Picking up where she left off last season, Maiko Kurogouchi continued to explore the work of 20th-century master weaver Iizuka Rokansai, whose baskets and bamboo craft left a strong impression on the designer.
Here, it was less the baskets themselves than the way the material reacts to tension and ages, or the gaps left as strips intersect. Such details informed the curvature of a sleeve, the pattern of a cable knit or motifs executed in a range of techniques, from marble prints to origami dyeing that resulted in geometric shapes.
The texture of bamboo in various stages was reproduced in anything from tech-looking jerseys to crinkled, pleated silks. Elsewhere, what caught the eye is the way she used tufting to turn long knits into lightweight fur coats that took their mottling cues from the way light goes through a weave.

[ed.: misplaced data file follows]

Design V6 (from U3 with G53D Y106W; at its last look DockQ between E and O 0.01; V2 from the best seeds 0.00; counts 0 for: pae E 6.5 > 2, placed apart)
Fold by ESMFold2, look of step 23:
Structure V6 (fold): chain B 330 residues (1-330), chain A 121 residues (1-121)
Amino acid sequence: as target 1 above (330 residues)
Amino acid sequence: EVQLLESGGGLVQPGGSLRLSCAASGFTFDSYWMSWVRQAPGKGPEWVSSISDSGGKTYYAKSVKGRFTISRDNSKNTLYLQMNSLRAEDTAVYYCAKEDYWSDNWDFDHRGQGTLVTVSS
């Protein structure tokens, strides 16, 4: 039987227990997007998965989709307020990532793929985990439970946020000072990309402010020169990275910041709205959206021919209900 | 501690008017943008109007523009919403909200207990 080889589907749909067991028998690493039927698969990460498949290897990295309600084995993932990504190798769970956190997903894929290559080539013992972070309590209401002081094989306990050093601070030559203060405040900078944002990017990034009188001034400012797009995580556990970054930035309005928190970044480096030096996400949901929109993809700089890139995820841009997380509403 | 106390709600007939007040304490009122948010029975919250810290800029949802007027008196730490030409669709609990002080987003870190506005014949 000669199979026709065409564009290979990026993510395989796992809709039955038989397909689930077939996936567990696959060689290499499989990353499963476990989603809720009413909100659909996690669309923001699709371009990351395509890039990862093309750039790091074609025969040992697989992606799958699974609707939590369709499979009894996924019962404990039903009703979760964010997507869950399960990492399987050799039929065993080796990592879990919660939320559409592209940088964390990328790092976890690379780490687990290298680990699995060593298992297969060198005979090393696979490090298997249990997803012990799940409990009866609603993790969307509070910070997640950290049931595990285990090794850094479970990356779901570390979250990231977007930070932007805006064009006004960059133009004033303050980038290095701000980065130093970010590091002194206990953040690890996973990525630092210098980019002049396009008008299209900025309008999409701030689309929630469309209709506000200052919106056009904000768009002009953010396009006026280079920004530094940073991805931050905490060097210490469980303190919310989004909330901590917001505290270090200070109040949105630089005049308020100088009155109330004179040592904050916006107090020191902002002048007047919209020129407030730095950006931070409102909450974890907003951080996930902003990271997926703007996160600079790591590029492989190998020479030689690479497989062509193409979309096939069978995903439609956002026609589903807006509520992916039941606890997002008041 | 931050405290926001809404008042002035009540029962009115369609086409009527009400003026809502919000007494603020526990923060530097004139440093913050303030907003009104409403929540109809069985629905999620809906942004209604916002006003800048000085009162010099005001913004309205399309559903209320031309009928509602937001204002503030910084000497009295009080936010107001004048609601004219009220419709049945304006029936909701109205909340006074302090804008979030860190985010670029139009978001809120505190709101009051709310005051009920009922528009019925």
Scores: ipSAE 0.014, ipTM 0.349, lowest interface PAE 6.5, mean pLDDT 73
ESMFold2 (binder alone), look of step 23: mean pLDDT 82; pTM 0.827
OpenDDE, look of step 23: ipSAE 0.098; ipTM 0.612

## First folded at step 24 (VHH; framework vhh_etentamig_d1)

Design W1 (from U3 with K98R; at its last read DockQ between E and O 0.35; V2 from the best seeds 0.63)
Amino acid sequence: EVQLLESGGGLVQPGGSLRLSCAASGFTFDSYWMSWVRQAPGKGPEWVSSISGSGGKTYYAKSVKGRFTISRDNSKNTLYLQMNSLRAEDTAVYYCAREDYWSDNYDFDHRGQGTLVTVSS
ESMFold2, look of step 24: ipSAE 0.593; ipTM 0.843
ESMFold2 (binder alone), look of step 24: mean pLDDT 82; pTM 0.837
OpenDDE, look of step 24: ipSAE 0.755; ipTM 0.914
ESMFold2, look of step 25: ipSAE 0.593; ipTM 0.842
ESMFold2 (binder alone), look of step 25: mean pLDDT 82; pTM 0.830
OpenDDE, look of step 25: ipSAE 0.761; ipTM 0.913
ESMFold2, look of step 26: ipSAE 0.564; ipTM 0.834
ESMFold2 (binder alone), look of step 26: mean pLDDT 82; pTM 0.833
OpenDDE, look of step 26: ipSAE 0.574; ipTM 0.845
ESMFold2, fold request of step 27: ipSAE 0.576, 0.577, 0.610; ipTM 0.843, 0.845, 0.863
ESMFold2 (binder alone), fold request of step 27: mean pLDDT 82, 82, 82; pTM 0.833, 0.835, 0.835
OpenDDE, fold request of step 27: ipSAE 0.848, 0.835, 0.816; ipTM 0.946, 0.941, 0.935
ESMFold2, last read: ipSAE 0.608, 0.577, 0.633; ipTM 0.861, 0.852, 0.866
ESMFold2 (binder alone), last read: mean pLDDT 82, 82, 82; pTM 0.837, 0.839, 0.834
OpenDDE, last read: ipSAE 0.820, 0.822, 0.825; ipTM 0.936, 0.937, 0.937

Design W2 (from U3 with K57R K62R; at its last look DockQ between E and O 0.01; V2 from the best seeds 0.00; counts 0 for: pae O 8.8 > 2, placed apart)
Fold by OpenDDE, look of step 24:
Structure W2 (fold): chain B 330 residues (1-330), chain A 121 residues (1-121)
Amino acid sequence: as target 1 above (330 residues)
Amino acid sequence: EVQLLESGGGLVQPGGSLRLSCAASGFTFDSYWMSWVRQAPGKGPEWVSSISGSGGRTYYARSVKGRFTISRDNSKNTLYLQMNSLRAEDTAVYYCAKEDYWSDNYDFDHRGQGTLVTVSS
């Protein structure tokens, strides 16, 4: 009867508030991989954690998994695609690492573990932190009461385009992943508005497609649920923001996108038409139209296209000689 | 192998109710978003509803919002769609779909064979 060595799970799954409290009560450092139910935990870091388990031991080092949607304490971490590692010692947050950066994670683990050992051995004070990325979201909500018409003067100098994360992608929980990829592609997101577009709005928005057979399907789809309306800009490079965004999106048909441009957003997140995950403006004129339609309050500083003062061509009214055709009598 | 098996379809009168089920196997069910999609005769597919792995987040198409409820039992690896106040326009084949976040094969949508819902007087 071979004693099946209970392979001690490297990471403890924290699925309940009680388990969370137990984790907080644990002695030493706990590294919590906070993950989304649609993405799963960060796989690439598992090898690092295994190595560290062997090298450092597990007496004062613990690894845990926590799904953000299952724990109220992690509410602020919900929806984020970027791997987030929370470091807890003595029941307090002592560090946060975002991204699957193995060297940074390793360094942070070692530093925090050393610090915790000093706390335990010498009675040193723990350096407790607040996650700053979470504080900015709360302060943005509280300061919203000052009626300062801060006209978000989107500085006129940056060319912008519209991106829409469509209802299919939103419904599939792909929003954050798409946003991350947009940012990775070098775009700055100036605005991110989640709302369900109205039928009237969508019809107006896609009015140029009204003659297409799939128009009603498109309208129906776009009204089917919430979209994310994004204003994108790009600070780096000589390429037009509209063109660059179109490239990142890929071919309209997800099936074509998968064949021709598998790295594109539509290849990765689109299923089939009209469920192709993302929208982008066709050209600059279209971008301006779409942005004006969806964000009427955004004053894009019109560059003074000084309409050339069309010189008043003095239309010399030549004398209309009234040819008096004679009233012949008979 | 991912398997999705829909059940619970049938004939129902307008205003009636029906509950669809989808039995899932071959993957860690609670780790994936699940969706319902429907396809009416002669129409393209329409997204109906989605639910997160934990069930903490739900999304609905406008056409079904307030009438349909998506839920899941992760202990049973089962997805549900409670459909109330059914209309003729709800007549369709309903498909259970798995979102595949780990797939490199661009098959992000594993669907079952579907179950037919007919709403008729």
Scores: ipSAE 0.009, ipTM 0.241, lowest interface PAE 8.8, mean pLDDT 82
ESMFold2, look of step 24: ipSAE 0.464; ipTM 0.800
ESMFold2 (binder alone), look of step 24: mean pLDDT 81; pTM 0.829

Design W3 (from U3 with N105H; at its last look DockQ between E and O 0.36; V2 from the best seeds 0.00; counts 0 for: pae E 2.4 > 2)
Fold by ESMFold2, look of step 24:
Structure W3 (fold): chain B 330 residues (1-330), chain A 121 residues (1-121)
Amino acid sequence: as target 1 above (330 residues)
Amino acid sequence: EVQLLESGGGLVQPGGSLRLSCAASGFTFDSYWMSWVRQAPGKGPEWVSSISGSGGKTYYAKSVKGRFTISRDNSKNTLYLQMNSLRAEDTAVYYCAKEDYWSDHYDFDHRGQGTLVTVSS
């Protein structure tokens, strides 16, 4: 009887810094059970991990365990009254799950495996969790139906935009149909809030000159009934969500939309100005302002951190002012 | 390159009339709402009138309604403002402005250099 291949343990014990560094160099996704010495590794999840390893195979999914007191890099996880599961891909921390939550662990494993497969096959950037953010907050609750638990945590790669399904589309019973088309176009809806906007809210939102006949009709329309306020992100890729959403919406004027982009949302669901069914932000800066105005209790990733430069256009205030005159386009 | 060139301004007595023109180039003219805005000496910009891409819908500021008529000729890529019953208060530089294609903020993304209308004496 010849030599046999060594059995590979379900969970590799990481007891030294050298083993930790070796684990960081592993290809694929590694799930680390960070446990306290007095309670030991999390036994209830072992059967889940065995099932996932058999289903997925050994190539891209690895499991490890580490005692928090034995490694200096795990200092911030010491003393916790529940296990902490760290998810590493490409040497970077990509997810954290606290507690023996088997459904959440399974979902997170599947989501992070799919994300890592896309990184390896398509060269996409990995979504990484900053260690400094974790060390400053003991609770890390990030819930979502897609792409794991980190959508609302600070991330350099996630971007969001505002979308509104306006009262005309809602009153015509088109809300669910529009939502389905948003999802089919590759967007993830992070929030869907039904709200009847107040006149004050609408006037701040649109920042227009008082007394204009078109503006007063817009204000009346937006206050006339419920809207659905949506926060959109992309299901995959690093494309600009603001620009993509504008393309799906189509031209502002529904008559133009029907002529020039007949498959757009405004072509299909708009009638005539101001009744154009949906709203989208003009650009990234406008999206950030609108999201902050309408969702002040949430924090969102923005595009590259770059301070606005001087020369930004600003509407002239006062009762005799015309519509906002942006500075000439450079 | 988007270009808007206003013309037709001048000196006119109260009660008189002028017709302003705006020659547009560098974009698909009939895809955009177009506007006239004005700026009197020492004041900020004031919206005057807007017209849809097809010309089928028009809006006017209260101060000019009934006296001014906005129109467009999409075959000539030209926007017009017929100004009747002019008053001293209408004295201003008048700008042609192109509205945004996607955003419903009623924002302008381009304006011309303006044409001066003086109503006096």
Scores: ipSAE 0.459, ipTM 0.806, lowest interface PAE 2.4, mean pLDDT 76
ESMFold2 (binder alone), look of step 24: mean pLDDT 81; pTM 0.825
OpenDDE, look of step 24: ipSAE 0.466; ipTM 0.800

As always, the process is fascinating, with Kurogouchi explaining this time how she worked with specialists who generally manufacture the hand-knotted nets used for hams to create sculptural strips of tension lace used for a trio of sculptural gowns.
But even for those who are not Kurogouchi devotees — or bamboo basket enthusiasts — the looks she sent out had ample and very contemporary charm. Among the standouts were the softly tailored jackets with collars that followed the curve of the neck; long and lean reversible cashmere coats; crinkly silk dresses; marble-print separates and all manners of sweaters with asymmetrical necklines or with interlaced cutouts.
The unfussy elegance they exuded felt like they’d find their way into another basket come fall: the shopping kind.